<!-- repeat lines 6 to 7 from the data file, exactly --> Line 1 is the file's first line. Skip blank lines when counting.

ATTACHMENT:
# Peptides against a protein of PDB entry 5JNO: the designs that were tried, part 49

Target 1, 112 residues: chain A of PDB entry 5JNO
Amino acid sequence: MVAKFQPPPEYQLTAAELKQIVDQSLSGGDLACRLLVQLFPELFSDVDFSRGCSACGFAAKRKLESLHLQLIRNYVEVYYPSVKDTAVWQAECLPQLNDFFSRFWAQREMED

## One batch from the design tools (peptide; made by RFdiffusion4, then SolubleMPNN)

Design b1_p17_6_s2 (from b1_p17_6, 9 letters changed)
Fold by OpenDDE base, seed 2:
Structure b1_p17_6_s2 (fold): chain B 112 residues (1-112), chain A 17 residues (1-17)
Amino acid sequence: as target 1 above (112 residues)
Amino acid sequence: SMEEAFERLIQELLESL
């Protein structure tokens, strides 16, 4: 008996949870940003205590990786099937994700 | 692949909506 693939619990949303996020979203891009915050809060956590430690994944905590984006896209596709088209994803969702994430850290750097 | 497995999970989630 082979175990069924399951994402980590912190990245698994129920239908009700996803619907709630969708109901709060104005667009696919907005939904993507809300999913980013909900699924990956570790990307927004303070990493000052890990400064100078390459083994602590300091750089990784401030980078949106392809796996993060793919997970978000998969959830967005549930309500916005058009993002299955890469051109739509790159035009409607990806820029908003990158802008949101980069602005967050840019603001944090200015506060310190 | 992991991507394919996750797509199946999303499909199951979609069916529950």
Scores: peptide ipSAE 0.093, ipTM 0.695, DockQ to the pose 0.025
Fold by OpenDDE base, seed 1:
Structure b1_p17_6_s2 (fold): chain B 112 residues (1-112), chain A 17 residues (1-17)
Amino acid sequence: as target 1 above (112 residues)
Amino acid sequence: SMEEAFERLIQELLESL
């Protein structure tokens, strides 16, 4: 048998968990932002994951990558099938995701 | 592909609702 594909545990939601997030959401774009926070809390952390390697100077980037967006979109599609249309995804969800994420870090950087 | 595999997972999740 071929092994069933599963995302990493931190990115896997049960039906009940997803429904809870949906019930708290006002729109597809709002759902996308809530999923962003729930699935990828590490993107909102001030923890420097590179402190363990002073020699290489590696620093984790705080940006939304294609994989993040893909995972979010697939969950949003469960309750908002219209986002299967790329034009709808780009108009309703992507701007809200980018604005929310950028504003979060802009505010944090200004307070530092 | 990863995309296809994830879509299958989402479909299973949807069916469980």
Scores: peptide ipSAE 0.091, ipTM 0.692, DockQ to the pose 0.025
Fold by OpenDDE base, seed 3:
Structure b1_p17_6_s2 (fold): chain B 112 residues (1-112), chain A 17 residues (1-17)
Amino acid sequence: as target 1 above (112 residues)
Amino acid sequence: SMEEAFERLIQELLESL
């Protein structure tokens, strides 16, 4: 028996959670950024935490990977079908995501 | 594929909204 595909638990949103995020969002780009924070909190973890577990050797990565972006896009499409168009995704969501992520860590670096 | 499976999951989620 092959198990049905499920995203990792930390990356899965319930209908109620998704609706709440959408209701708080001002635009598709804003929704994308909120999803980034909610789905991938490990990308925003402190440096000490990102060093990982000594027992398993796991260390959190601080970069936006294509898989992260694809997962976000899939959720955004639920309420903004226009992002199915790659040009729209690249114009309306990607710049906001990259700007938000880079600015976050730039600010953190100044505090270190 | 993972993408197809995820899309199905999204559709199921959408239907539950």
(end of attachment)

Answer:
Fold by OpenDDE base, seed 2:
Structure b1_p17_6_s2 (fold): chain B 112 residues (1-112), chain A 17 residues (1-17)